Easy Caprese

This summer has been a busy one! I've been juggling multiple cases heading to trial at the same time on a shortened schedule. Sadly, this means far fewer opportunities to cook, and during meals out with the trial team, sometimes I end up bringing home leftovers that I'm not even home long enough to consume. I'm ashamed to say that I've had to throw out some leftovers. The good thing about living with other people is that they can at least benefit to some extent from the leftovers and eliminate waste.

While time for cooking was lacking, my body's demands for a homemade meal increased. When I eat out too often, my body just doesn't feel quite right. I needed something fresh and cleansing. That's where my basil plants, in conjunction with Trader Joe's and the local farmer's market, come to the rescue.

The basil plants have grown quite well in the planter boxes in the back yard and yield an abundance of nice big leaves for me, even in the face of bugs that love them too. After spending 5-6 bucks for the mozzerella cheese log and tomatoes (either heirlooms from the farmers' market or the awesome brown kumato tomatoes from TJ's), I can make enough caprese to feed me for a couple of meals, or feed myself and the roommies. Prep time takes 10 minutes, at most.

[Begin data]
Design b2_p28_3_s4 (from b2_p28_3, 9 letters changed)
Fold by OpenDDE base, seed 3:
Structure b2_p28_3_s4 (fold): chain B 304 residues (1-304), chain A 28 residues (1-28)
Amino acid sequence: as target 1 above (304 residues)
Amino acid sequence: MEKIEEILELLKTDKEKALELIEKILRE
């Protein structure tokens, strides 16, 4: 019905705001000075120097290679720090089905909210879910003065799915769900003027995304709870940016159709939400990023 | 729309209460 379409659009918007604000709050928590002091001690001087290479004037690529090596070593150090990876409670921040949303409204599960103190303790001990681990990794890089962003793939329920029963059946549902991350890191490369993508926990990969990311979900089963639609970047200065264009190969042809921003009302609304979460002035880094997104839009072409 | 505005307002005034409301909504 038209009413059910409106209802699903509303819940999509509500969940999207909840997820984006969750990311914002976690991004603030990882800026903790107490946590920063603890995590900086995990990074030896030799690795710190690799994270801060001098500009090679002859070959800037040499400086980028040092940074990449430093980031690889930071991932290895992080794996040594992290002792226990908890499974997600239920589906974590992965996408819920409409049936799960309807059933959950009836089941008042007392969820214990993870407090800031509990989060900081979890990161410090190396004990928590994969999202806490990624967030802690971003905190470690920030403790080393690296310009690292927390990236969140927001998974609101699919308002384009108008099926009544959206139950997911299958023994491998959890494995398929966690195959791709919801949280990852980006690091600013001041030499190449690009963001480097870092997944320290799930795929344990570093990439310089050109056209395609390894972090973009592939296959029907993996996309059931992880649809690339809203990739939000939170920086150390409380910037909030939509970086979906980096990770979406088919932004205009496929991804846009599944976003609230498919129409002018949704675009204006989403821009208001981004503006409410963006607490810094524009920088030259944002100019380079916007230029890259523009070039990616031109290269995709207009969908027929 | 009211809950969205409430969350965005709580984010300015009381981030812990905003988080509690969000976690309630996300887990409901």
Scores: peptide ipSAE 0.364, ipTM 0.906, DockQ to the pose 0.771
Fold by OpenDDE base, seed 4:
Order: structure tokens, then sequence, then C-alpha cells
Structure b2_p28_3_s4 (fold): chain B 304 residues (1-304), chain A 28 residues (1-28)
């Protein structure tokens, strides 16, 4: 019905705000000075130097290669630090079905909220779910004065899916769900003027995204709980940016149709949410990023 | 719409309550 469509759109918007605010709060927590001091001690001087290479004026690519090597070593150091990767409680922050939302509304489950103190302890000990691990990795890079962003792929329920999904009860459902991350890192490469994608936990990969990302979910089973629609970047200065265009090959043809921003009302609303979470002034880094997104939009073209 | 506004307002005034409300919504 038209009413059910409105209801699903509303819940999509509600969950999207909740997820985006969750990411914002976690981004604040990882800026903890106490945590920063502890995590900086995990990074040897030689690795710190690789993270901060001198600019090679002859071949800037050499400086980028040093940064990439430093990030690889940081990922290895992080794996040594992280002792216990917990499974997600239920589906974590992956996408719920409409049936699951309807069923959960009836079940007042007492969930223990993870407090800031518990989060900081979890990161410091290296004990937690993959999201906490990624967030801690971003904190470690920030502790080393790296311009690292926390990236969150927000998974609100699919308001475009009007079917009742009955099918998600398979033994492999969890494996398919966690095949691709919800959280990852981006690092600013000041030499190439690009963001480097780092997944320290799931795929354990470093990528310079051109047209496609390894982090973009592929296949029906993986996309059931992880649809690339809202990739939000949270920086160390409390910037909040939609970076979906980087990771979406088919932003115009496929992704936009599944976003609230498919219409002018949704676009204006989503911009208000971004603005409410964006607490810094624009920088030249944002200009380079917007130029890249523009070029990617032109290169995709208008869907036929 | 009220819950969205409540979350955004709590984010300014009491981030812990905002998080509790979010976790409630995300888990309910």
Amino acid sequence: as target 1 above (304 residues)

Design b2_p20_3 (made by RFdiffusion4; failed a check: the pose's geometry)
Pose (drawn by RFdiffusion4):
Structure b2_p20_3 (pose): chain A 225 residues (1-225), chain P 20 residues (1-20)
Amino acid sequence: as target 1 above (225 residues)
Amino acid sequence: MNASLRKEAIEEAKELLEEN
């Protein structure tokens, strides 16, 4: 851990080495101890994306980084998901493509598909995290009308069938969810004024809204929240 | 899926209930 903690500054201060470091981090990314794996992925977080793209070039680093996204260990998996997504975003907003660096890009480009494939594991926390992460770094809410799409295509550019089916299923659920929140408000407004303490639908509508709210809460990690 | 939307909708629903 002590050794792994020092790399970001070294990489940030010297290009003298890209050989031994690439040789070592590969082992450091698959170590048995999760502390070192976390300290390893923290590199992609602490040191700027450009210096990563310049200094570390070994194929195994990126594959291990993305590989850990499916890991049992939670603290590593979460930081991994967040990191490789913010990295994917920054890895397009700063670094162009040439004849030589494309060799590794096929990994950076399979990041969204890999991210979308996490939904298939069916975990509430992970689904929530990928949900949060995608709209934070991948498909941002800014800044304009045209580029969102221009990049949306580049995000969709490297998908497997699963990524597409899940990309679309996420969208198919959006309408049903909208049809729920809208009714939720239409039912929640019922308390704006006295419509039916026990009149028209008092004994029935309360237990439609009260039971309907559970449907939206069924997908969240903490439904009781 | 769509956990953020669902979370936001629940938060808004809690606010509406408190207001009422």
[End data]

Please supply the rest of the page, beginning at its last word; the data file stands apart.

Instructions are simple--slice tomatoes and put them on a plate, then slice up the cheese and lay them on top. Roughly chop up the basil leaves and cover up the cheese and tomatoes. Crack some black pepper over that, drizzle some olive oil and balsalmic vinegar, and you're done.

Caprese was especially refreshing on the many hot nights we had this summer. I also played around with a different variant, since I had some cucumbers and cut-up bread left over from a Hollywood Bowl jaunt. I layered the pieces so that they resemble more of an appetizer. Instead of cutting up the basil leaves, I left them whole and stacked them between slices of cucumbers. It was good, though a bit difficult to eat because the bread was so thick. Next time, I'll slice the bread thinner and toast them.

OK, back to the grind...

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